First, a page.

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Welcoming Home the Pilgrims (Hujjaj)
Imam Dr. A. Rashied Omar
As we eagerly await the safe return of our pilgrims, Imam Dr. A. Rashied Omar discusses the meaning of ‘hajj mabrur’, the greeting with which we welcome returning hujjaj.
At this time when are welcoming back our pilgrims (hujjaj) it is fitting and appropriate to reflect on the meaning of the Arabic words “hajj mabrur,” the hallowed words with which the Prophet Muhammad (peace and blessings be upon him) advised us to welcome home our returning pilgrims. It is only by understanding the meaning of the word ‘mabrur’ that we are able to appreciate the great blessings and benefits (manaf`i) with which the hujjaj return home.
The Meaning of Hajj Mabrur
Linguistically the Arabic word mabrur is derived from the root word “birr” meaning virtuous conduct or displaying goodness or kindness of the highest order, towards others.
Birr is the same word that is used to describe the Muslim’s loving kindness he or she is expected to display towards their parents (Quran 19:14).
In surah al-Baqarah (The Cow), chapter 2, verse 177, Allah, the Sublime, usefully defines the true concept of “birr” when He proclaims the following:
It is not virtuous conduct (birr) that you merely turn your faces towards the East or the West; Rather virtuous conduct (birr) is - to believe in God and the Last Day, in the Angels, the Scripture, and the Prophets; And [virtuous conduct] is to spend of your wealth, out of love for Him (God), for your family, for orphans, for the needy, for travellers, for beggars, and to liberate those in bondage; And to perform regular prayer, and to pay the prescribed alms; And [virtuous conduct] is to fulfil the contracts and promises which you have made; and to be resolute and patient in misfortune, adversity, and times of danger. Such are the people who are sincere, and they are the truly God conscious.
It is however in the prophetic traditions (ahadith), that the word birr is used specifically in relation to the hajj.
In a hadith, recorded in the authentic collections of Al Bukhari and Muslim, the companion Abu Hurayrah (may Allah be pleased with him) reported that the Prophet Muhammad (pbuh) once described the great blessings and rewards of the hajj in the following way:
All sins committed in between the performance of one `umrah (minor pilgrimage) to the next are expiated and erased, and the reward for a divinely accepted hajj (hajj mabrur) is no less a reward than paradise.
In a further hadith, recorded in the Musnad of Imam Ahmad, Al-Tabarani and Al-Bayhaqi, the companion Jabir (may Allah be pleased with him) reported that on hearing about this immense reward for hajj, someone asked:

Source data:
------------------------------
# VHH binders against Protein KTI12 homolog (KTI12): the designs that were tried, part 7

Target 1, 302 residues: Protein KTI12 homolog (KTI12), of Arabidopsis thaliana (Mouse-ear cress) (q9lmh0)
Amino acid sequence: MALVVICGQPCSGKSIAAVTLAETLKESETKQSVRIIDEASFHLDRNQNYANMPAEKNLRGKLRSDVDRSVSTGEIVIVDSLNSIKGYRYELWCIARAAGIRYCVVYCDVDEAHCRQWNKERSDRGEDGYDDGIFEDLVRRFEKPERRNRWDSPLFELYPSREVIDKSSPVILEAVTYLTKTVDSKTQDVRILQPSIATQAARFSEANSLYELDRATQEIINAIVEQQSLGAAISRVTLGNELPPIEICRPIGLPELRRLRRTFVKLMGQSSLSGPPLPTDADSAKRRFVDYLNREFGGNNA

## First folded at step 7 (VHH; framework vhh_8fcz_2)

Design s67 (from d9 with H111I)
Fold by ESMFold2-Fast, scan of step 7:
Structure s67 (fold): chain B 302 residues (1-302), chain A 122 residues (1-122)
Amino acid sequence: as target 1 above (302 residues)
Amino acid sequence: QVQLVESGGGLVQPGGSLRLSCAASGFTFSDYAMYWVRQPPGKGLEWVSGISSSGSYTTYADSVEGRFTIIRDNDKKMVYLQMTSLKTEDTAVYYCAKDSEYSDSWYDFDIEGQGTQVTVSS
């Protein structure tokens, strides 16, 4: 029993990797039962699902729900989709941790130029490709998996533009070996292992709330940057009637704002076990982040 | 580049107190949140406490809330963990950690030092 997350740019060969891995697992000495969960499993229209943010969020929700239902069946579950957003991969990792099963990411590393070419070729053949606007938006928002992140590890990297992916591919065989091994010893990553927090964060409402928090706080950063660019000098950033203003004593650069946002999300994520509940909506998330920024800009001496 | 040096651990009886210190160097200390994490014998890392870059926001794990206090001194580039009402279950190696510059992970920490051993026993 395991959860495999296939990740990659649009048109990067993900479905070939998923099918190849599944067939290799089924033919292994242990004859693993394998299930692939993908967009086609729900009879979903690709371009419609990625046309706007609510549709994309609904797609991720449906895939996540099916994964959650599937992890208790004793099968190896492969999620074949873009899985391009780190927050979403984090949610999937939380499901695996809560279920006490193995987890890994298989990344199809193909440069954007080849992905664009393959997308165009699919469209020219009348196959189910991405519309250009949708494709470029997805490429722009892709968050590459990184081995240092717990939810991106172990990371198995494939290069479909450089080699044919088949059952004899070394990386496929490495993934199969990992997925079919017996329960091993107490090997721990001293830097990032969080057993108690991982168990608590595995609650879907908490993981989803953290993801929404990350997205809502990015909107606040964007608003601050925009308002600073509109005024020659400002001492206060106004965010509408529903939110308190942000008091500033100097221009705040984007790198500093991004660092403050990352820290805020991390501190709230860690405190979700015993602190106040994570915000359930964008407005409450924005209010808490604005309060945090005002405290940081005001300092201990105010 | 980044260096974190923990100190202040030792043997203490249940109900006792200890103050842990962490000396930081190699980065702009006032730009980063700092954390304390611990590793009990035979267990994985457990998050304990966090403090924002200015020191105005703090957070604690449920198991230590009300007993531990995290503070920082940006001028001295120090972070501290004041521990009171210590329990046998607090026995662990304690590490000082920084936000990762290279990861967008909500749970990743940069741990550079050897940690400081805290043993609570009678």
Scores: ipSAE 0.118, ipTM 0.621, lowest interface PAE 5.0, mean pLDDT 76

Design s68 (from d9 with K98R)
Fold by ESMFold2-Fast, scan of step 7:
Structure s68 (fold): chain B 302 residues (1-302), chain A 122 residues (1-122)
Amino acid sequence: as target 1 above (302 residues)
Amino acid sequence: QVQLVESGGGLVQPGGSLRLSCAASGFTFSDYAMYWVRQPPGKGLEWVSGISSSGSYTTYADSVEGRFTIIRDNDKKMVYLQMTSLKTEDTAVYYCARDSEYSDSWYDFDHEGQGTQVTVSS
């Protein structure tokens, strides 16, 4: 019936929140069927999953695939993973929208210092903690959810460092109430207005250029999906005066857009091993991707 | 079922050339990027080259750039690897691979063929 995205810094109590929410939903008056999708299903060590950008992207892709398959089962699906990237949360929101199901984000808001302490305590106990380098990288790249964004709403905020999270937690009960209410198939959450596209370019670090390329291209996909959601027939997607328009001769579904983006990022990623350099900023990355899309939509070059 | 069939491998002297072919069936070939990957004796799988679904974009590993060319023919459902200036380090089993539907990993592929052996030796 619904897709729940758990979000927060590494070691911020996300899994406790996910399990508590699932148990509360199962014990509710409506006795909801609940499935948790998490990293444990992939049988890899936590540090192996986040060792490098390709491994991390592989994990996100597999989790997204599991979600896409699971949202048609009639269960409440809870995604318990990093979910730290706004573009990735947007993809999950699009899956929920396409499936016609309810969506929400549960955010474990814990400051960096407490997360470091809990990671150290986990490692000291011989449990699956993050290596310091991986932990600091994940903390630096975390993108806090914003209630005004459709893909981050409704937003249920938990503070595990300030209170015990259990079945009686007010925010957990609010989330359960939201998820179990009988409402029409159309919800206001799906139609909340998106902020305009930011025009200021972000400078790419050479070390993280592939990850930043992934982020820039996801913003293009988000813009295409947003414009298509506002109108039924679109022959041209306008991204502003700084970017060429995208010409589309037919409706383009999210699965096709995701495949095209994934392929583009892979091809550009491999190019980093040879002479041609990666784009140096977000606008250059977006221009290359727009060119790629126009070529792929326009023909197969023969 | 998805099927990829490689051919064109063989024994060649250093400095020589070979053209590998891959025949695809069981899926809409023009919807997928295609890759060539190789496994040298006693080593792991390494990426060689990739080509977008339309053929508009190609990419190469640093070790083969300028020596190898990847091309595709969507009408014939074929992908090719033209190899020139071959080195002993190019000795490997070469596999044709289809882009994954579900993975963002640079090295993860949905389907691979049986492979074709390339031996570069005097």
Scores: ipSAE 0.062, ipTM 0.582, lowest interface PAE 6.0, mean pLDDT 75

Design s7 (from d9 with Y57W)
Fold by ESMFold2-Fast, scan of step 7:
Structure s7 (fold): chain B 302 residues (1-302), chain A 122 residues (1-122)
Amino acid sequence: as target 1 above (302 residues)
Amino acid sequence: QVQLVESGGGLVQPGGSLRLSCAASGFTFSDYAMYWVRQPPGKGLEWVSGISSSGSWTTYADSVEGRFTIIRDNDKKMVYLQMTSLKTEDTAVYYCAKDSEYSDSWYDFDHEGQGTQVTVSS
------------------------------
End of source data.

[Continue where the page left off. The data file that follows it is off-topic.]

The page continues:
O Messenger of Allah! What makes a Hajj mabrur? The Prophet Muhammad (pbuh) replied:
It is to provide food for the needy; to speak kindly to people; and to spread peace in the world.
We can interpret the above hadith to mean that a hajj mabrur -a divinely accepted pilgrimage- is measured by the extent to which the pilgrim’s participation in the hajj has transformed and changed their character, making them into more loving and caring human beings.
In other words, hujjaj are in effect special human beings who are adorned with the characteristic of mabrur, meaning that they make every effort to be in solidarity with the poor, they try their best to always speak kindly and gently to others, and they strive to support causes that promote peace on the earth.
This socially conscious understanding of the meaning of hajj mabrur is consistent with what I believe to be the underlying purpose of the pilgrimage (maqsad al-hajj), which is to enable and inspire us to ever higher levels of loving and compassionate behaviour towards each other and indeed all of humanity. We need to remind ourselves that the greater the love and compassion we cultivate for others, the closer we draw to our Creator, and Sustainer, Allah.
This is also related to a core message of Islam, namely that salvation (falah – success in this world and in the hereafter) is attained through developing and nurturing good and sound social relations.
In conclusion, I urge each one of us to make every effort to greet returning hujjaj personally and ask them to share some of the great blessings (baraka) of their sacred experience. For indeed, the hujjaj have returned after being guests of Allah (duyuf Allah) and have been spiritually replenished and socially conscientised.
We pray that Allah, the Most Compassionate, grants all of our brothers and sisters who have been blessed to perform the pilgrimage to Makkah, a hajj mabrur, a hajj that is graced with divine acceptance.
We pray that Allah, the Most High allows the pilgrims to return to their homelands as true ambassadors of Islam, insha-Allah.